Eagle Archives, February 17, 1966: 203 Years Lenox Church Publishes Its History | Story


LENOX – A history of the 203-year-old Trinity Church has been published and is being distributed to committed members, the city, the Lenox Library and other organizations, according to Rev. Robert SS Whitman, rector.

The story, written by John A. Gable of 39 Kneeland Ave., a ward member, was voted a few years ago by the vestry to commemorate the church’s 200th anniversary in 1963. Due to delays, however , the book was not completed until this year.

According to the story, the first service was probably held in Lenox in October 1763, by the Reverend Roger Viets of Simsbury, Connecticut, a member of the Society for the Propagation of the Gospel in Foreign Parts. The society, commonly known as the Venerable Society, among other names, was chartered by King William III in 1701 as a missionary society of the Church of England and was instrumental in spreading the Church in the settlements.

Society ministers traveled throughout New England to hold services in villages scattered throughout the wilderness. They used the roads little better than the Indian trails, braving financial difficulties, hostile local governments, and the vagaries of nature and weather. An Anglican priest traveled for two days in a storm to perform a wedding for a fee of 20 cents.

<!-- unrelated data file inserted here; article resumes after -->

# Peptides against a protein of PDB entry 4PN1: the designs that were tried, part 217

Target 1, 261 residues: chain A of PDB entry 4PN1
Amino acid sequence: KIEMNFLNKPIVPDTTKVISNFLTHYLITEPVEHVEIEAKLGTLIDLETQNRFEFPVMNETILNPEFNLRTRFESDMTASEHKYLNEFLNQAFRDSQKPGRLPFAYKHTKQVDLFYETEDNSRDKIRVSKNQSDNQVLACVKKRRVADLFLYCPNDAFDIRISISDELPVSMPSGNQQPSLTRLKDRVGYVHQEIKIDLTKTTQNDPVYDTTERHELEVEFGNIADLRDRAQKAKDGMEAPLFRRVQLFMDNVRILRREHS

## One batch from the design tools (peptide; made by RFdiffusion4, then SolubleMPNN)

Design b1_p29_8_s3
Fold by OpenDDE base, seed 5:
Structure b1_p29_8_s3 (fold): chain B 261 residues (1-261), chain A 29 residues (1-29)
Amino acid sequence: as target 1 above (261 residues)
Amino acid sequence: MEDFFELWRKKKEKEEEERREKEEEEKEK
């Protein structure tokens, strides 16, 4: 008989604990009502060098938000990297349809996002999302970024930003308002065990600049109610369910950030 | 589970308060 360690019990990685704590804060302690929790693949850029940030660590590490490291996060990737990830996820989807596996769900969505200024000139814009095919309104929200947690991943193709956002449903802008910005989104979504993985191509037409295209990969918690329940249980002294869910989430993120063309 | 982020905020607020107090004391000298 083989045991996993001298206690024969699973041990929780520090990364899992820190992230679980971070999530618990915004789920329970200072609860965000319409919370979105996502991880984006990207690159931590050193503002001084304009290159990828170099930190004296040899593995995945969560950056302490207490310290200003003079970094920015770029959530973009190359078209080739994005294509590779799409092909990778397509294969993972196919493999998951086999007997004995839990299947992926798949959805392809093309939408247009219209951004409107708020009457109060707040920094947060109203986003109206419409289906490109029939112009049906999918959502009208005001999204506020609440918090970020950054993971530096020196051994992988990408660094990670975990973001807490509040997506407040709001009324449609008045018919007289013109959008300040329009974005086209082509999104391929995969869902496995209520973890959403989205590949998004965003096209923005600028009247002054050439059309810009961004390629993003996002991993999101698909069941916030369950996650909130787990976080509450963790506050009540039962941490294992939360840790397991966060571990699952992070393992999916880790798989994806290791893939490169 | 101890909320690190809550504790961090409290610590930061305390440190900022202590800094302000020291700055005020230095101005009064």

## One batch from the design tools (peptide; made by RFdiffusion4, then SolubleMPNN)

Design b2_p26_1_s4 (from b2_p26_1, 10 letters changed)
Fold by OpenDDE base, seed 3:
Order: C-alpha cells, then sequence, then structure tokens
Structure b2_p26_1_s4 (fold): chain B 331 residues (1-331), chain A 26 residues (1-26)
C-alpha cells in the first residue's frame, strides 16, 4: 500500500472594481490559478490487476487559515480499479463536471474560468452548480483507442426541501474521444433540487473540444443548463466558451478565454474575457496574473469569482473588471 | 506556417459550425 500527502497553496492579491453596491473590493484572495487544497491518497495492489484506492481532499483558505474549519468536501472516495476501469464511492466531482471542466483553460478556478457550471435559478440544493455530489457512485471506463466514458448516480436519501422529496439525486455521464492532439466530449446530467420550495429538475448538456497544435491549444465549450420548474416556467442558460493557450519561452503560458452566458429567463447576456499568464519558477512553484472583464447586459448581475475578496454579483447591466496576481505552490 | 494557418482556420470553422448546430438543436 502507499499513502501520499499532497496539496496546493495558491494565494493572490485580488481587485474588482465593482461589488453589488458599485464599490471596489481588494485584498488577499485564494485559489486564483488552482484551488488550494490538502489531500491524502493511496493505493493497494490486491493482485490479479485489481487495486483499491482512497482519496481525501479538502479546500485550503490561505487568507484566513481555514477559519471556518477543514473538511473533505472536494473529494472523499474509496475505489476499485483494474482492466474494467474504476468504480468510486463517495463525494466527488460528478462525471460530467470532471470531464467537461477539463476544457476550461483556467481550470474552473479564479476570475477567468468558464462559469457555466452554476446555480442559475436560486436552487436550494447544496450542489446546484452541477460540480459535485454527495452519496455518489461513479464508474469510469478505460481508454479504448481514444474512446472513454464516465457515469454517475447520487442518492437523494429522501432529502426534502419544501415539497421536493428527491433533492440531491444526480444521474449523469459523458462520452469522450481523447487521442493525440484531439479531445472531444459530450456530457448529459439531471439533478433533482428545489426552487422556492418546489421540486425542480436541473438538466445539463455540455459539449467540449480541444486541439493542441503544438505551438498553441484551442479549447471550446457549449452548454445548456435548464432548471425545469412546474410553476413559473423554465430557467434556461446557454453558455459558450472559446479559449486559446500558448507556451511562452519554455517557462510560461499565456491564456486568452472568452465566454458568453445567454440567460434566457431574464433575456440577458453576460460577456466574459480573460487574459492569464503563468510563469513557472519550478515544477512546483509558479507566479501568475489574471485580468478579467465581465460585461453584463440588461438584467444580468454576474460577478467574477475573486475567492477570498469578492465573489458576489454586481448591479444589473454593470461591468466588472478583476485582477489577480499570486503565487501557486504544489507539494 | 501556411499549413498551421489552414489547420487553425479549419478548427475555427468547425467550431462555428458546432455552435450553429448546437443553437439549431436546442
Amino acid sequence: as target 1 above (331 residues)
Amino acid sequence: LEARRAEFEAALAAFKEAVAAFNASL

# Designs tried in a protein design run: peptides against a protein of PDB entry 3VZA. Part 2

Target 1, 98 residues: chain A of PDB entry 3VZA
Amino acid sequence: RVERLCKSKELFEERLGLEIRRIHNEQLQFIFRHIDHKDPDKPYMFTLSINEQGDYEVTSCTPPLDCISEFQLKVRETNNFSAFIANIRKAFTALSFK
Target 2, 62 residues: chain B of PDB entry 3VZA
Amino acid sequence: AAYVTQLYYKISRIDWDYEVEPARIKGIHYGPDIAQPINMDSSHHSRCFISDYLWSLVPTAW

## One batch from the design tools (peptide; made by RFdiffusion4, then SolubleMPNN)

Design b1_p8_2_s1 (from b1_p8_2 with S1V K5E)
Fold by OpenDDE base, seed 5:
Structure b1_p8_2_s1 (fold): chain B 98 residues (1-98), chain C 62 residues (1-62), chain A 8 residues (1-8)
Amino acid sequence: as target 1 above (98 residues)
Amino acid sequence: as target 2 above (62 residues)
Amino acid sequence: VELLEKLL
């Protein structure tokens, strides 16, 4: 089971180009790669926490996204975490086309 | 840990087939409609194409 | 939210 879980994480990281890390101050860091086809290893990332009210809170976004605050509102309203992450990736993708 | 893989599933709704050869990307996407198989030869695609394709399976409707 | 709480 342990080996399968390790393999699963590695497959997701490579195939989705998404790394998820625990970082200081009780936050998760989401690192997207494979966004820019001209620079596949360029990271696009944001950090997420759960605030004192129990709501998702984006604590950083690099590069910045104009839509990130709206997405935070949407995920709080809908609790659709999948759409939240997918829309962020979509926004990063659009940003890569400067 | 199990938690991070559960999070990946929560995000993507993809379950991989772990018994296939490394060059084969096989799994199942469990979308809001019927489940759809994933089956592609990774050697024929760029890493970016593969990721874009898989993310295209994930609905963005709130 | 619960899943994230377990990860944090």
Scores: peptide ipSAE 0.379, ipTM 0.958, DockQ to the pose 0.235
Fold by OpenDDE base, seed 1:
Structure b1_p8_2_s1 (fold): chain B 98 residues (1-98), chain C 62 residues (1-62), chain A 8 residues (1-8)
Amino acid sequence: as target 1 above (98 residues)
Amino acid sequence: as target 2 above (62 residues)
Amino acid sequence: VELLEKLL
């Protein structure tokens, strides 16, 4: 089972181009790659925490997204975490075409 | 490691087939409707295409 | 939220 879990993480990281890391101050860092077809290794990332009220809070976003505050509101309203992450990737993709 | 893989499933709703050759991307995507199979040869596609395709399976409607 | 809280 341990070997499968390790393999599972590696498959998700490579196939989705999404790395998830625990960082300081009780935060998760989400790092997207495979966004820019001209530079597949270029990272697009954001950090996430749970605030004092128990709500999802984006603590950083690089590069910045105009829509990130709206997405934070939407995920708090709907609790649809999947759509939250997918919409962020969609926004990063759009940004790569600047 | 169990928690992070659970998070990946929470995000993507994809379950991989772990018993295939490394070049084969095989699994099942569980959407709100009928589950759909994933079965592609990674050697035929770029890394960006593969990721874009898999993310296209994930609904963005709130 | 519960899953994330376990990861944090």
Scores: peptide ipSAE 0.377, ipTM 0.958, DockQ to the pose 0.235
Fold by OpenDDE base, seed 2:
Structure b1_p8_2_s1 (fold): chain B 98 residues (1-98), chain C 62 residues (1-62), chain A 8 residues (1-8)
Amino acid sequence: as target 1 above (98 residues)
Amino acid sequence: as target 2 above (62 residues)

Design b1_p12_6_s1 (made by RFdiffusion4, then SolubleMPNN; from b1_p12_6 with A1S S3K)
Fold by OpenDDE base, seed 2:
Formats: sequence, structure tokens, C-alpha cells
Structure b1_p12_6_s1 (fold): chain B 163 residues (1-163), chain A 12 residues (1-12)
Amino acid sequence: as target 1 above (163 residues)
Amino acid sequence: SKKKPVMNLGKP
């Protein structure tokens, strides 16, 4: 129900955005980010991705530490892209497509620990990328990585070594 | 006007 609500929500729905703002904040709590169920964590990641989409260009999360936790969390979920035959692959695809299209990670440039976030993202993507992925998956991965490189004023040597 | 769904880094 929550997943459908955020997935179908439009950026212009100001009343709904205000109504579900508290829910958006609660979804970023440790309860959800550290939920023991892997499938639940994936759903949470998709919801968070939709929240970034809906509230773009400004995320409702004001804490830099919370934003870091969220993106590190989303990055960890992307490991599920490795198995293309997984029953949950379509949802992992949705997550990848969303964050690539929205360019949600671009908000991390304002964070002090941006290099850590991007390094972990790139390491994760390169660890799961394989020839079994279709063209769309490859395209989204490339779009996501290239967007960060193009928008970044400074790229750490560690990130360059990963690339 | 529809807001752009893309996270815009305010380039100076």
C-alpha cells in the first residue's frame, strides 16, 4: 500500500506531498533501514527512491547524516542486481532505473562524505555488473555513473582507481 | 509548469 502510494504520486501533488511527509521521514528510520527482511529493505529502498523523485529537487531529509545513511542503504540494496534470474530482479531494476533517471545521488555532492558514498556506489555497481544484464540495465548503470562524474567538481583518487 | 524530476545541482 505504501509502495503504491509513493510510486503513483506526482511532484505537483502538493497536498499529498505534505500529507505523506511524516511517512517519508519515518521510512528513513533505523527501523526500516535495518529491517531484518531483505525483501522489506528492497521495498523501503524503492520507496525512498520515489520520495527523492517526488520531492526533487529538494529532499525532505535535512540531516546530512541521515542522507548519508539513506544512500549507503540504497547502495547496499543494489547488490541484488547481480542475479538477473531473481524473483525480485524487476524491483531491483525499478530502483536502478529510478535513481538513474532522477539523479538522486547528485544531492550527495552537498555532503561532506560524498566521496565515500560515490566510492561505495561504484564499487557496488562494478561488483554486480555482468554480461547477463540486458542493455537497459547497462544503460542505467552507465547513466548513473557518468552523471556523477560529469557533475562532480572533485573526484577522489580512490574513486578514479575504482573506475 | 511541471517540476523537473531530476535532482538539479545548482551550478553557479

The story mentions local Anglican residents who were active during the Revolution. One of them was Azariah Egleston, who enlisted as a private in the regiment of a Lenox resident, Colonel John Patterson. Egleston soon rose to the rank of major. He crossed Delaware with Washington, served at Valley Forge, and fought in the battles of Princeton, Trenton, and Saratoga. He was a friend of Washington, of the Polish patriot Kosciusko and of the French patriot Lafayette.

Another active member in the Revolution was Linus Parker, scout and sniper, who served at Bennington and Saratoga.

It was not until after the Revolution that Lenox Anglicans officially organized a parish and joined the Diocese of Massachusetts in 1793, 30 years after the first offices. The title of the parish was the Protestant Episcopal Society of Lenox and remained so until 1918 when the legal title was changed to Rector, Wardens and Vestrymen of Trinity Church, Lenox.

This story within a story is selected from the archives by Jeannie Maschino, The Berkshire Eagle.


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